The summer of 1863 is marked by the dual excitements of Gettysburg and John Morgan's raid through Ohio, and gives way to the Ohio gubernatorial campaign of 1863 in which John Brough handily defeated the icon of the Copperheads, Clement L. Vallandigham. Union victories at Chattanooga in November 1863 presage a quiet winter in which hundreds of thousands of Union soldiers re-enlist for three more years, determined to "see the thing through." The spring of 1864 dawns with hope that under new leadership (Grant in the East, Sherman in the West), the war can be successfully brought to a conclusion. It was a tough summer that saw the calling up of the Ohio National Guards, another Confederate invasion of the North (Early's campaign), lengthy casualty lists from the Army of the Potomac and Sherman's force, and the nomination of "Little Mac" to run against Lincoln in the presidential election.

The Gallipolis Journal was delighted at the re-election of Abraham Lincoln in November 1864 and the above broadside spread across much of page 2. "The Rail Splitter Triumphant!"

Fall dawns with Union victories at Atlanta, then a series of triumphs by Sheridan in the Shenandoah Valley which helps Lincoln secure victory at the ballot box. In many papers, the volume of soldiers' letters drops off significantly after Lincoln's victory, but you can usually find (in Ohio papers anyway) some nice accounts of Franklin and Nashville, or the March to the Sea, but the winter of 1865 will be fairly quiet, and the campaign season barely gets underway in April 1865 before Lee's surrender at Appomattox, and then Johnston's surrender at the end of April which virtually ends all combat.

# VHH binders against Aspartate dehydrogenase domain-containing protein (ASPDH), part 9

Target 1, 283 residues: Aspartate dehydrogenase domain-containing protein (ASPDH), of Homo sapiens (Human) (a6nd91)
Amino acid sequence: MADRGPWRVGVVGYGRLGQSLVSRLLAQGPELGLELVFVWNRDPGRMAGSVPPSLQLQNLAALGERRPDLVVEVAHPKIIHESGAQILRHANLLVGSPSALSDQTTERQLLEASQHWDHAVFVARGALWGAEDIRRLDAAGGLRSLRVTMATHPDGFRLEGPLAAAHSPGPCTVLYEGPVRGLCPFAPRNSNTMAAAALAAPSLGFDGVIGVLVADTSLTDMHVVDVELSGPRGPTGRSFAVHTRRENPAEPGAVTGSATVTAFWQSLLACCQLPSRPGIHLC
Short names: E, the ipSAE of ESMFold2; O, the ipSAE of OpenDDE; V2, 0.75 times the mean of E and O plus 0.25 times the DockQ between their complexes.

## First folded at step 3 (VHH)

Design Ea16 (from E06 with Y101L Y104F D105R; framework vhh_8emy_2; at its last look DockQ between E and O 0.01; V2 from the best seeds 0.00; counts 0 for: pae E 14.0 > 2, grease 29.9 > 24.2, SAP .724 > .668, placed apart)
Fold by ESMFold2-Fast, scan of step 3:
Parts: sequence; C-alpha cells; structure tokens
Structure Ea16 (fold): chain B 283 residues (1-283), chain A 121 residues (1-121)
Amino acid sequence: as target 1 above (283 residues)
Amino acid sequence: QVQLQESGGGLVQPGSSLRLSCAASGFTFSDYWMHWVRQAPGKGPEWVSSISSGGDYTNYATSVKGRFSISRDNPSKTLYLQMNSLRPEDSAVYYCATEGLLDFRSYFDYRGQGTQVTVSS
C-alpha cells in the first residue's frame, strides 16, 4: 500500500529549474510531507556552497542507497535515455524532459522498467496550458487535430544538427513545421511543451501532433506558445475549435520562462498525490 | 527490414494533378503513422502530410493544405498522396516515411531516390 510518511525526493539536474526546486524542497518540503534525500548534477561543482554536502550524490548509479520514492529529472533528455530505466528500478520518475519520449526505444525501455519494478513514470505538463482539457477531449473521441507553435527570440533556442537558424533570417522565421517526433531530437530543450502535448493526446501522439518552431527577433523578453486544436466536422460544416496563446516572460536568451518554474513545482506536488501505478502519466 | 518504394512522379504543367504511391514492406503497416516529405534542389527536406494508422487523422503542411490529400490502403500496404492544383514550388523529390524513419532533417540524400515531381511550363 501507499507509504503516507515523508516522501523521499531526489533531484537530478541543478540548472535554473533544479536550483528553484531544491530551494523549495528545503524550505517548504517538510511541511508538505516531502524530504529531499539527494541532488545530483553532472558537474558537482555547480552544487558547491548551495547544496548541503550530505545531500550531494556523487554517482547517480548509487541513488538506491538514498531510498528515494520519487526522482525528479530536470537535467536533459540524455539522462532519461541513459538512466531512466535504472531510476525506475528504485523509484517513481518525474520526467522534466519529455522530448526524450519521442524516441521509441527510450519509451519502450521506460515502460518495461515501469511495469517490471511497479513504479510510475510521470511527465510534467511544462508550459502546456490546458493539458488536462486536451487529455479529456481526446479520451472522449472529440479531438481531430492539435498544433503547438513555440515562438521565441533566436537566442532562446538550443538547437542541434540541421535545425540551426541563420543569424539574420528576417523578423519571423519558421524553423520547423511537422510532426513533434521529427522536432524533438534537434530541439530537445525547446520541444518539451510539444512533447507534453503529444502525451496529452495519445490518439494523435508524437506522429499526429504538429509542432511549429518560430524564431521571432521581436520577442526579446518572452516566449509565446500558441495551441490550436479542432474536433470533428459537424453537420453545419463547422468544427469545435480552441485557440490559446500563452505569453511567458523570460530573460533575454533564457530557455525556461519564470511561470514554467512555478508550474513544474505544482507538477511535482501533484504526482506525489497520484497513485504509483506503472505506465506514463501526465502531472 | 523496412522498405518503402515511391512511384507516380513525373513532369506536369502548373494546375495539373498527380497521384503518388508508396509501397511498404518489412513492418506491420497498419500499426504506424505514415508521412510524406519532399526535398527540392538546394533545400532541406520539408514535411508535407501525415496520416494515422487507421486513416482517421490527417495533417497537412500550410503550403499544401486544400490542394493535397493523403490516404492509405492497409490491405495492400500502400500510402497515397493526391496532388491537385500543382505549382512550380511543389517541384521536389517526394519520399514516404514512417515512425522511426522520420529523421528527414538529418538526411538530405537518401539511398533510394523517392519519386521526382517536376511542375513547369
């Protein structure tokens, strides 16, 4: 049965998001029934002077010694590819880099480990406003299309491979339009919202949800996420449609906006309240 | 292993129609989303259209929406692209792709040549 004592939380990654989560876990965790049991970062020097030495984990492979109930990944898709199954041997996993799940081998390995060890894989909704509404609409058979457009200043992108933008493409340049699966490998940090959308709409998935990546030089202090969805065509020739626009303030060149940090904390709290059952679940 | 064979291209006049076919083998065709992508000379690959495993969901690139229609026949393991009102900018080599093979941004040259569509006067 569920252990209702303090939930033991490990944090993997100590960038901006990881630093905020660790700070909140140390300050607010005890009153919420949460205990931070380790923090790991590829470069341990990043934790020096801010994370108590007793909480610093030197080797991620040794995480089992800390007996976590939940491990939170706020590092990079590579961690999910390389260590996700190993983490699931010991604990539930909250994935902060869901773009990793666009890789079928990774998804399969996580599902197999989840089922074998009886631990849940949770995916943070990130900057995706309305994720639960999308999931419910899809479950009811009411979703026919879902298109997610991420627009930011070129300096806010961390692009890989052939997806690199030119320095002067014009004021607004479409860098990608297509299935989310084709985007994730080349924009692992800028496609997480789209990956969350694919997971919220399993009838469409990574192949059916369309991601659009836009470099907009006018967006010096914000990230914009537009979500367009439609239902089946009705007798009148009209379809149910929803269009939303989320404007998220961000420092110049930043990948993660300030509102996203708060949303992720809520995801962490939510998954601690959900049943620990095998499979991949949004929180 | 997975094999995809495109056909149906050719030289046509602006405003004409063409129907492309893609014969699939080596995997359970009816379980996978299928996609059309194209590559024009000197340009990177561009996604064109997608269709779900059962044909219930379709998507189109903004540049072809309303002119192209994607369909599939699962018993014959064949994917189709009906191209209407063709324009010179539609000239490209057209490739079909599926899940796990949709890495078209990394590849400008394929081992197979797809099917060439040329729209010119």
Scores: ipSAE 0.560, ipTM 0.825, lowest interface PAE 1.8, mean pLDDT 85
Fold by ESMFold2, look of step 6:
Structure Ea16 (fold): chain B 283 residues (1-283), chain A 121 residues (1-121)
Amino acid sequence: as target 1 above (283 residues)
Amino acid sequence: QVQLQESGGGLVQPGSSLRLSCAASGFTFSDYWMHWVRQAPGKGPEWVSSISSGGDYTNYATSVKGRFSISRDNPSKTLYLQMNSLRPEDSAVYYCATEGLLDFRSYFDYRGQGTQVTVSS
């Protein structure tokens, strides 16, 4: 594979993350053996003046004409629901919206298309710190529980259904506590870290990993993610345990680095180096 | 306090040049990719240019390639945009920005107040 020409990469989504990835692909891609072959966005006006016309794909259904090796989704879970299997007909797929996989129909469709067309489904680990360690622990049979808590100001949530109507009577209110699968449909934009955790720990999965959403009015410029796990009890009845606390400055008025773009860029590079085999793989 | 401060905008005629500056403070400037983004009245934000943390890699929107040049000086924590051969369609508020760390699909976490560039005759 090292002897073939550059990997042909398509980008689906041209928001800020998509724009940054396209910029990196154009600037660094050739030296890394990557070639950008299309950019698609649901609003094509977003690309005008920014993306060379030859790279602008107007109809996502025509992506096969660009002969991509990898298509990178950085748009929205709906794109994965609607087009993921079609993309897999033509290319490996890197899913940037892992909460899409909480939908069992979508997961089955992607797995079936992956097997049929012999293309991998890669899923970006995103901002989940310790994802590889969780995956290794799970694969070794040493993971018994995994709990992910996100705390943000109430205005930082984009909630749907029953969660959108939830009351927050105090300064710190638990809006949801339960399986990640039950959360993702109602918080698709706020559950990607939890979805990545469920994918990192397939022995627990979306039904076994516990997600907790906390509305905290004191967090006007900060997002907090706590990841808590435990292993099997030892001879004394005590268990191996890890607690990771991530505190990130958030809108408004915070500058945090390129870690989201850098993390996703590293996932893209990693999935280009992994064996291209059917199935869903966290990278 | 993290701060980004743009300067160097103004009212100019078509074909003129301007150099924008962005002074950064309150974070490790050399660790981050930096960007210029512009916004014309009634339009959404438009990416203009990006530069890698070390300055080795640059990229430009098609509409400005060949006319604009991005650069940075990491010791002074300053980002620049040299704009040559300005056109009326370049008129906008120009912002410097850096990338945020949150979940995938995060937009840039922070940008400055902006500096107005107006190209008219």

Recruiting advertisement for the 4th Ohio Volunteer Cavalry from January 1864.
Along the way, you hear from dozens of men from a multitude of units- the Gallipolis Journal had quite a collection of letters from soldiers in the 18th OVI, 33rd OVI, 36th OVI, 56th OVI, 91st OVI, 7th OVC, 18th Ohio Battery, as well as scattered letters from soldiers serving in out of state regiments such as West Virginia and Pennsylvania.  Along the way we read about the battles of First Bull Run, Fort Donelson, Shiloh, Lewisburg, Fair Oaks, Cross Keys, the Seven Days, Antietam, Stones River, Champion's Hill, Chickamauga, Missionary Ridge, Sabine Crossroads, Snicker's Gap, Cedar Creek, and more. Their stories of the combat that engulfed the country, the triumphs and defeats, and their sacrifices make for scintillating reading- I never tire of reading of letters. It is a fascinating window into the Civil War experience and the learning never stops...

Gallipolis was home to an army depot and hospital, and had a small garrison throughout the war which sometimes caused problems with the local townsfolk as drunkenness and fighting became common occurrences. (The town had over 100 drinking holes by the summer of 1863). Some units that served here gained the townspeople's general acclimation (the 37th Iowa for instance) while others (the 192nd Pennsylvania in particular), the citizens could hardly wait for them to leave.

The index is now posted online on my Columbian Arsenal Press website- please feel free to download the Excel file and then visit Chronicling America (link below) to read for yourself some of the incredible accounts documented in the index. Enjoy!

Columbian Arsenal Press:
Chronicling America: Gallipolis Journal:

Recruiting advertisement for the 56th Ohio Volunteer Infantry- the recruits soon saw hard service in Banks' disastrous Red River campaign.